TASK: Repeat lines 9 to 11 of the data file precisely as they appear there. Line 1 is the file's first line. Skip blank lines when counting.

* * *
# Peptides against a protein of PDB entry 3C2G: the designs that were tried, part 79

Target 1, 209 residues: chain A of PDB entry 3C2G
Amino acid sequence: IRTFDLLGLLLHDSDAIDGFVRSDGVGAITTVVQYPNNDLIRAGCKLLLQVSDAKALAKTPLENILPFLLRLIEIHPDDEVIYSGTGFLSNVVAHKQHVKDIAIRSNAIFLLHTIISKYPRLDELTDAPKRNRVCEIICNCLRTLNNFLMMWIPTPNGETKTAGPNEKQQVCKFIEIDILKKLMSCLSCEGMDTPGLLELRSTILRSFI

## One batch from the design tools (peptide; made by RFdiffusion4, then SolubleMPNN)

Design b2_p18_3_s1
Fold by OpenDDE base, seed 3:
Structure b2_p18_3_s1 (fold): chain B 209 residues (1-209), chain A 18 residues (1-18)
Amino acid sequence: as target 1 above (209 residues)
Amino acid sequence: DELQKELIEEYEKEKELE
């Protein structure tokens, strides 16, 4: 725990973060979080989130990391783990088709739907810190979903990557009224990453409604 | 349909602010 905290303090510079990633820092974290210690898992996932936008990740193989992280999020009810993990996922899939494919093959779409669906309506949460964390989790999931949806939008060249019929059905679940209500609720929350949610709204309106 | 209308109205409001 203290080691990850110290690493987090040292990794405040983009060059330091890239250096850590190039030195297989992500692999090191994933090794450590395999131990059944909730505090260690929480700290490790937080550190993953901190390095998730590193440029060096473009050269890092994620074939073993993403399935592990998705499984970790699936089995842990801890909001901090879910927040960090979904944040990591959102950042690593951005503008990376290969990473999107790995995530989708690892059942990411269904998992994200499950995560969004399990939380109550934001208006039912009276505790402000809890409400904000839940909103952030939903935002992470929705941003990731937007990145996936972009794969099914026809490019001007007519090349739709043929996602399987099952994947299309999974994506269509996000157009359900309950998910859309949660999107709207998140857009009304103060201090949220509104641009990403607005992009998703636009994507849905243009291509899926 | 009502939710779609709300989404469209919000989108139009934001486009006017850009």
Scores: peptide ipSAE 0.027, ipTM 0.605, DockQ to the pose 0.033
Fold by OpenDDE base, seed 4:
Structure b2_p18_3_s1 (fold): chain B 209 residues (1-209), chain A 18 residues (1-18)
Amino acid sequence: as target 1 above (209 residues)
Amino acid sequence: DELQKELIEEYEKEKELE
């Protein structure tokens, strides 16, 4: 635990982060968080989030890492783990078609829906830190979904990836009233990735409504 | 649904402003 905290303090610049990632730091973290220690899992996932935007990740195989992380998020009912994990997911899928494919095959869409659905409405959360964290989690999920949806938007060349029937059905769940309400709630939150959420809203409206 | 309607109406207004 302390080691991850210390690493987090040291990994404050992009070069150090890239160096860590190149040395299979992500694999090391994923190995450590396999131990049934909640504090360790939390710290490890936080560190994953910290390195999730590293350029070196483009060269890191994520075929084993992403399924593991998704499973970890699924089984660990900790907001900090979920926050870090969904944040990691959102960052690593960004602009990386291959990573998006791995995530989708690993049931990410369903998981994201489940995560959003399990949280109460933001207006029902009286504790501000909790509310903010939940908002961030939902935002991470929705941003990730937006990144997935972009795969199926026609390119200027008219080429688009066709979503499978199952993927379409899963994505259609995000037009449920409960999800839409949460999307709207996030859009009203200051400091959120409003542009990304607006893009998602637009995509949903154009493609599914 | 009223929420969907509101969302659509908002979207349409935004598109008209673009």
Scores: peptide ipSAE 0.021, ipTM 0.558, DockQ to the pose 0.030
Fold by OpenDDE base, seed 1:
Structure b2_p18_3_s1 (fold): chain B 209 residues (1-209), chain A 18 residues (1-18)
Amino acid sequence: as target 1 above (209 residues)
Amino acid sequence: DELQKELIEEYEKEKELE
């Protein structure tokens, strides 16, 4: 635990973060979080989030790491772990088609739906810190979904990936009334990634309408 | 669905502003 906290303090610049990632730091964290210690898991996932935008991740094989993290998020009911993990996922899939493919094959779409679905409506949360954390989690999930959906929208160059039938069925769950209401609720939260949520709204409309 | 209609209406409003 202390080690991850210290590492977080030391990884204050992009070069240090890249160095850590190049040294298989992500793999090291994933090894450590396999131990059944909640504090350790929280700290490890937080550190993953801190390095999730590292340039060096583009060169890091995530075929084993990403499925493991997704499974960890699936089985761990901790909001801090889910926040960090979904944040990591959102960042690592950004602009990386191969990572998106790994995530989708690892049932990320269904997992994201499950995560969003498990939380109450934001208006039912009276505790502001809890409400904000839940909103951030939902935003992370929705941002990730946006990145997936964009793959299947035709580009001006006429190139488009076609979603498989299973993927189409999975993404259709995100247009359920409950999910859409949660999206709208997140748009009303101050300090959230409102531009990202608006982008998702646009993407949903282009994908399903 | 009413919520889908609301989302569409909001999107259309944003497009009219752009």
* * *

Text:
Amino acid sequence: DELQKELIEEYEKEKELE
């Protein structure tokens, strides 16, 4: 725990973060979080989130990391783990088709739907810190979903990557009224990453409604 | 349909602010 905290303090510079990633820092974290210690898992996932936008990740193989992280999020009810993990996922899939494919093959779409669906309506949460964390989790999931949806939008060249019929059905679940209500609720929350949610709204309106 | 209308109205409001 203290080691990850110290690493987090040292990794405040983009060059330091890239250096850590190039030195297989992500692999090191994933090794450590395999131990059944909730505090260690929480700290490790937080550190993953901190390095998730590193440029060096473009050269890092994620074939073993993403399935592990998705499984970790699936089995842990801890909001901090879910927040960090979904944040990591959102950042690593951005503008990376290969990473999107790995995530989708690892059942990411269904998992994200499950995560969004399990939380109550934001208006039912009276505790402000809890409400904000839940909103952030939903935002992470929705941003990731937007990145996936972009794969099914026809490019001007007519090349739709043929996602399987099952994947299309999974994506269509996000157009359900309950998910859309949660999107709207998140857009009304103060201090949220509104641009990403607005992009998703636009994507849905243009291509899926 | 009502939710779609709300989404469209919000989108139009934001486009006017850009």
Scores: peptide ipSAE 0.027, ipTM 0.605, DockQ to the pose 0.033